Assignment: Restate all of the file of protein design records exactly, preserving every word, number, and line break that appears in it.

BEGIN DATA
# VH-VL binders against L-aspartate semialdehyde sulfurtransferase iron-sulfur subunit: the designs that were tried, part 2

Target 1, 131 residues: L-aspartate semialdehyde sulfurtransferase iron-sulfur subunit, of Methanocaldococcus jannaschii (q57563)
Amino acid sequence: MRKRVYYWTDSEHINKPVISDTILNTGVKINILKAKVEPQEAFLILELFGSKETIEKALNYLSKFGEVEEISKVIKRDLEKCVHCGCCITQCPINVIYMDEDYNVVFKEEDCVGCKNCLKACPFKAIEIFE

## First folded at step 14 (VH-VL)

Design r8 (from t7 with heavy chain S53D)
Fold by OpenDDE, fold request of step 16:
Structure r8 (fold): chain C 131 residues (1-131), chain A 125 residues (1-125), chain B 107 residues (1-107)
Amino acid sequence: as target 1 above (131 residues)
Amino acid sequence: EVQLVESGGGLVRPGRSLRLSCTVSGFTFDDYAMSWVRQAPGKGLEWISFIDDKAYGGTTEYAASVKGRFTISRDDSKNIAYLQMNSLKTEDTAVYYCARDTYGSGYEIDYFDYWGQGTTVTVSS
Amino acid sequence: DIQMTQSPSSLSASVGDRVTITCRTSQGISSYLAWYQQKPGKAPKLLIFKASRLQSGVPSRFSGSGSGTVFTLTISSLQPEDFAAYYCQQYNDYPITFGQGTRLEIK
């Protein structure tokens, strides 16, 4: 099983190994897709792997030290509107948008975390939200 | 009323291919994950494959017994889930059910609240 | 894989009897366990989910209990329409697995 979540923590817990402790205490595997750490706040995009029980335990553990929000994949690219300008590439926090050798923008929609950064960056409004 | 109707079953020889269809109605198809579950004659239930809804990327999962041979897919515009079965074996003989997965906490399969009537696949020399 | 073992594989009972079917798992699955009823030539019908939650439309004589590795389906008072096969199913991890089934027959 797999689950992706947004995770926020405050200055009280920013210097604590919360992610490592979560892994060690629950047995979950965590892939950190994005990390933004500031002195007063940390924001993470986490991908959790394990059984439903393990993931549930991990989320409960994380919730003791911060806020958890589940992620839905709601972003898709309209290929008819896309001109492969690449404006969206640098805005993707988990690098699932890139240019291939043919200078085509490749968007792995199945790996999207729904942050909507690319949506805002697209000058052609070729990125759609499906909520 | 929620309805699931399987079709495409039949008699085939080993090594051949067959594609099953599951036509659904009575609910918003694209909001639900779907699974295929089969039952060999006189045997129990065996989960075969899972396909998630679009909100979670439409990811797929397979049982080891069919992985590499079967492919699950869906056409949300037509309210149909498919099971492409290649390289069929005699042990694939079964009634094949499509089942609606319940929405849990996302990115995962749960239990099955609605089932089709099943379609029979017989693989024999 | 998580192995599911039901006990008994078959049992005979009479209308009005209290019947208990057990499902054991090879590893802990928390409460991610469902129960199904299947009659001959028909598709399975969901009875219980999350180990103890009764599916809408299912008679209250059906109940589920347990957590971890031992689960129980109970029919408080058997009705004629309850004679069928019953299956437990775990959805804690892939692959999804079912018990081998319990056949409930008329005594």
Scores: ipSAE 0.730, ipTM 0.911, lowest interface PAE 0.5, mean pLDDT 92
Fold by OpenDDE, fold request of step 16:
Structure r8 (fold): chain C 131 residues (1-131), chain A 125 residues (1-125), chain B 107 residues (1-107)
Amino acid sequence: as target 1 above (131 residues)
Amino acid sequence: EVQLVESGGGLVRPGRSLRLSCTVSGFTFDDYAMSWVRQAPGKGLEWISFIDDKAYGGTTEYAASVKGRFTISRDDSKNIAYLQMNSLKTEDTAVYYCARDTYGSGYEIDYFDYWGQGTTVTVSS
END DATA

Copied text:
# VH-VL binders against L-aspartate semialdehyde sulfurtransferase iron-sulfur subunit: the designs that were tried, part 2

Target 1, 131 residues: L-aspartate semialdehyde sulfurtransferase iron-sulfur subunit, of Methanocaldococcus jannaschii (q57563)
Amino acid sequence: MRKRVYYWTDSEHINKPVISDTILNTGVKINILKAKVEPQEAFLILELFGSKETIEKALNYLSKFGEVEEISKVIKRDLEKCVHCGCCITQCPINVIYMDEDYNVVFKEEDCVGCKNCLKACPFKAIEIFE

## First folded at step 14 (VH-VL)

Design r8 (from t7 with heavy chain S53D)
Fold by OpenDDE, fold request of step 16:
Structure r8 (fold): chain C 131 residues (1-131), chain A 125 residues (1-125), chain B 107 residues (1-107)
Amino acid sequence: as target 1 above (131 residues)
Amino acid sequence: EVQLVESGGGLVRPGRSLRLSCTVSGFTFDDYAMSWVRQAPGKGLEWISFIDDKAYGGTTEYAASVKGRFTISRDDSKNIAYLQMNSLKTEDTAVYYCARDTYGSGYEIDYFDYWGQGTTVTVSS
Amino acid sequence: DIQMTQSPSSLSASVGDRVTITCRTSQGISSYLAWYQQKPGKAPKLLIFKASRLQSGVPSRFSGSGSGTVFTLTISSLQPEDFAAYYCQQYNDYPITFGQGTRLEIK
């Protein structure tokens, strides 16, 4: 099983190994897709792997030290509107948008975390939200 | 009323291919994950494959017994889930059910609240 | 894989009897366990989910209990329409697995 979540923590817990402790205490595997750490706040995009029980335990553990929000994949690219300008590439926090050798923008929609950064960056409004 | 109707079953020889269809109605198809579950004659239930809804990327999962041979897919515009079965074996003989997965906490399969009537696949020399 | 073992594989009972079917798992699955009823030539019908939650439309004589590795389906008072096969199913991890089934027959 797999689950992706947004995770926020405050200055009280920013210097604590919360992610490592979560892994060690629950047995979950965590892939950190994005990390933004500031002195007063940390924001993470986490991908959790394990059984439903393990993931549930991990989320409960994380919730003791911060806020958890589940992620839905709601972003898709309209290929008819896309001109492969690449404006969206640098805005993707988990690098699932890139240019291939043919200078085509490749968007792995199945790996999207729904942050909507690319949506805002697209000058052609070729990125759609499906909520 | 929620309805699931399987079709495409039949008699085939080993090594051949067959594609099953599951036509659904009575609910918003694209909001639900779907699974295929089969039952060999006189045997129990065996989960075969899972396909998630679009909100979670439409990811797929397979049982080891069919992985590499079967492919699950869906056409949300037509309210149909498919099971492409290649390289069929005699042990694939079964009634094949499509089942609606319940929405849990996302990115995962749960239990099955609605089932089709099943379609029979017989693989024999 | 998580192995599911039901006990008994078959049992005979009479209308009005209290019947208990057990499902054991090879590893802990928390409460991610469902129960199904299947009659001959028909598709399975969901009875219980999350180990103890009764599916809408299912008679209250059906109940589920347990957590971890031992689960129980109970029919408080058997009705004629309850004679069928019953299956437990775990959805804690892939692959999804079912018990081998319990056949409930008329005594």
Scores: ipSAE 0.730, ipTM 0.911, lowest interface PAE 0.5, mean pLDDT 92
Fold by OpenDDE, fold request of step 16:
Structure r8 (fold): chain C 131 residues (1-131), chain A 125 residues (1-125), chain B 107 residues (1-107)
Amino acid sequence: as target 1 above (131 residues)
Amino acid sequence: EVQLVESGGGLVRPGRSLRLSCTVSGFTFDDYAMSWVRQAPGKGLEWISFIDDKAYGGTTEYAASVKGRFTISRDDSKNIAYLQMNSLKTEDTAVYYCARDTYGSGYEIDYFDYWGQGTTVTVSS